From WunderBlog:

El Niño chances rising for hurricane season
Sea surface temperatures in the Equatorial Eastern Pacific have been rising steadily for several months, and there is now a very real possibility that an El Niño event could occur during the peak of the Atlantic hurricane season, August - October.

This is important, since the number and intensity of Atlantic tropical storms and hurricanes is usually reduced during an El Niño year, thanks to the increased wind shear such events bring to the tropical Atlantic. Last month, Columbia University's International Research Institute (IRI) was giving a 30% chance of an El Niño event for the coming hurricane season; this month, they have bumped their odds up to 45%. The Australian Bureau of Meteorology notes that "recent trends are consistent with the very early stages of a developing El Niño". NOAA's Climate Prediction Center forecasts the current neutral conditions in the Equatorial Eastern Pacific will continue into the summer, but shows that their CFS El Niño model is predicting a moderate El Niño event for the coming hurricane season....

Figure 1. Sea Surface Temperature (SST) departure from average for the equatorial Eastern Pacific (the area 5°N - 5°S, 120°W - 170°W, also called the "Niña 3.4 region"). The +0.5°C mark is the threshold for El Niño conditions, and we are very close to that mark now. Image credit: NOAA's Climate Prediction Center.

...Which model to believe?
As is the case with all seasonal forecasts, El Niño forecasts are not very good, and don't do much better than flipping a coin....

What will an El Niño event do to hurricane numbers?
Since the active hurricane period we are in began in 1995, there have been four El Niño events (Figure 3). During these years, the number of named storms, hurricanes, and intense hurricanes 11 named storms, 5 hurricanes, and 3 intense hurricanes. This is close to the average levels we've seen over the past 60 years--10-11 named storms, 6 hurricanes, and 2 intense hurricanes. If, on the other hand, we look at the five years that had neutral conditions, the numbers are considerably higher--18 named storms, 10 hurricanes, and 5 intense hurricanes. So, let's hope for an El Niño this year.

Note, though, that one of our worst hurricane years--2004, which featured hurricanes Ivan, Charlie, Frances and Jeanne, which all affected Florida with hurricane conditions--was an El Niño year. It seems that in years like 2004, there is a lag between the time a El Niño event develops and the response of the atmosphere over the Atlantic. There is no way of forecasting at this point whether this could be the case this year. One argument against a repeat of 2004 is the presence of much lower heat content and SSTs in the tropical Atlantic this year compared to 2004.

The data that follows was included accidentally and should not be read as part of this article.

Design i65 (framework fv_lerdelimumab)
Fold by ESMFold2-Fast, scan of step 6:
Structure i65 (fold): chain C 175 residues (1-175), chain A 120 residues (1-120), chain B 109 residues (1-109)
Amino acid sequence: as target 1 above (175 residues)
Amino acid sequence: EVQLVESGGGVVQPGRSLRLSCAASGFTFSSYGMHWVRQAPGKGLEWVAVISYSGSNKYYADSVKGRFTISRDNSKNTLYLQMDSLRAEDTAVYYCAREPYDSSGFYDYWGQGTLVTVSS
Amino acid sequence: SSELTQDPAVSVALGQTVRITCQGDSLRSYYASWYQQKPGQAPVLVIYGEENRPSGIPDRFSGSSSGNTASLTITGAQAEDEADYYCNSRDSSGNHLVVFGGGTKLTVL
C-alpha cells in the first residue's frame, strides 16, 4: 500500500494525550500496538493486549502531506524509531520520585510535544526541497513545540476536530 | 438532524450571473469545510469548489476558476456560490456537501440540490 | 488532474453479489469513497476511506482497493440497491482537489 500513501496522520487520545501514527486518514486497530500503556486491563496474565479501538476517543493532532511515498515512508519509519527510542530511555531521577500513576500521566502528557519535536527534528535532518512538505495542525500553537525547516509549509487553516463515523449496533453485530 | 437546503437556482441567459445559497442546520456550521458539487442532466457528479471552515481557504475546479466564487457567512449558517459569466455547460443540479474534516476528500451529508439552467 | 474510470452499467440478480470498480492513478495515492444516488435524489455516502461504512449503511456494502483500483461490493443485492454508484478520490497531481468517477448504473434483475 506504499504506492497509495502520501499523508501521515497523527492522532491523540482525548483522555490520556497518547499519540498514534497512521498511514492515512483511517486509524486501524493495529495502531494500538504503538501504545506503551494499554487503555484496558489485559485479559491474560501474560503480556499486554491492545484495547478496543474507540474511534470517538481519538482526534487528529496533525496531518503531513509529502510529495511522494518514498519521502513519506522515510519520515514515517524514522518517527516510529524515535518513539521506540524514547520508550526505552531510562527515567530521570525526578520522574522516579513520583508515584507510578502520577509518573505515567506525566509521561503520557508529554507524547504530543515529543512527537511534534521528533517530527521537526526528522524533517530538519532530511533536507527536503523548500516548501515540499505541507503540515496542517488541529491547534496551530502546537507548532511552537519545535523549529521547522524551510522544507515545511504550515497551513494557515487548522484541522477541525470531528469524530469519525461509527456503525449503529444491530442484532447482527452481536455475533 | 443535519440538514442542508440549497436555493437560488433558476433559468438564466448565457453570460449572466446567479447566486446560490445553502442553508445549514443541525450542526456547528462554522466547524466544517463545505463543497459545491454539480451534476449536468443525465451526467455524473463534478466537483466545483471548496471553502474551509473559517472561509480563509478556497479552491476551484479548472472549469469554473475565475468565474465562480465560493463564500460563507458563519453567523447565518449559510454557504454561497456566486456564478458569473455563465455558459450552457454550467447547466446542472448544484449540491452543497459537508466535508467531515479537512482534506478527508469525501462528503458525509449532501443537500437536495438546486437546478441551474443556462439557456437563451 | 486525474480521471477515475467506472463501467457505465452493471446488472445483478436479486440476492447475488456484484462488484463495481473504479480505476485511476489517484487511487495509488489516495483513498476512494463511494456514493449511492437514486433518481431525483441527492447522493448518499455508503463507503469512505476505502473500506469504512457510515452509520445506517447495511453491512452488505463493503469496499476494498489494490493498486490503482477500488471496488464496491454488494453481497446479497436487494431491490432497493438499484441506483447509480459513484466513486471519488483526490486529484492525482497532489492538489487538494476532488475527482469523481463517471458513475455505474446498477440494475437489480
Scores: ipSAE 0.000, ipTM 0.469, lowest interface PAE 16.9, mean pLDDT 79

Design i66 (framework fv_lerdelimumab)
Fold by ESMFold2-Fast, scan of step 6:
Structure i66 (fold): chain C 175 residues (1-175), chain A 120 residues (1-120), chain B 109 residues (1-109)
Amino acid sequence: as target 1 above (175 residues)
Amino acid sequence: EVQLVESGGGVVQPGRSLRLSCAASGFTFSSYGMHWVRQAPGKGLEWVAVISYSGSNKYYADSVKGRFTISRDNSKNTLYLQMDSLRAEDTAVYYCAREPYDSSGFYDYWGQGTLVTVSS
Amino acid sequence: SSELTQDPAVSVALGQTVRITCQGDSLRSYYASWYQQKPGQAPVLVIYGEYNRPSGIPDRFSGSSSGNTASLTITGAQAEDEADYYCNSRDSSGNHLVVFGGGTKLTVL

Figure 3. Looking at the numbers of Atlantic names storms, hurricanes, and intense hurricanes since 1995.

The hole in the ocean line refers to the relationship between Sea Surface Temperature anomalies and Sea Surface Height anomalies. Long way for a short yuck, I know.
[PDF]Impact of Sea Surface Height Anomalies on Cyclone Track M. M. Ali ...
See also:
More on the Possibility of a Hurricane Striking New York City
Hurricane Forecast Reduced ( "Remarkable Cooling in the Atlantic ...")
AccuWeather cuts 2009 Atlantic hurricane forecast. And: Bill Gray May do the Same
WSI Updated 2009 Hurricane Forecast;. And: El Nino odds rising with warming Pacific

Chinese solar stocks soar as earnings plummet. And: Chinese Solar Index Takes Top Spot

We've been beating this drum publicly for two months* and I am starting to feel a bit of acrophobia.
Two examples, are Trina and Yingli. Since our March 31 post "A Bifurcated Market in Solar Stocks (ENER; FSLR; LDK; SPWRA; TSL; YGE)" Trina is up 137.7% (and is up 315% from it's March 2, YTD, bottom) while YGE is up 112.6% and 279.8%.
From Greenwire via the New York Times:
Chinese solar equipment manufacturers have taken a big hit in the economic downturn. But you wouldn't know it from the way their stock values have been performing lately.

This month, most major Chinese suppliers of polysilicon feedstock and solar photovoltaic equipment have reported their first-quarter earnings, and all are negative. The companies blame their woes on plummeting demand in Europe, tight access to capital caused by the recent credit crunch, and a competitive race for market share that is pushing down the prices of their products.

But Chinese solar companies have been among the strongest performers on the New York Stock Exchange and NASDAQ in recent weeks, outpacing their U.S., Japanese and European counterparts even before the dismal figures came in. Virtually all Chinese solar stocks spiked in trading yesterday.

This morning, Changzhou-based Trina Solar Ltd. (NYSE: TSL) reported that its revenues slid by more than 38 percent in the first quarter compared with the previous fiscal period. The company pulled in roughly $132 million over the first three months of the year, compared with $216.3 million at the end of 2008.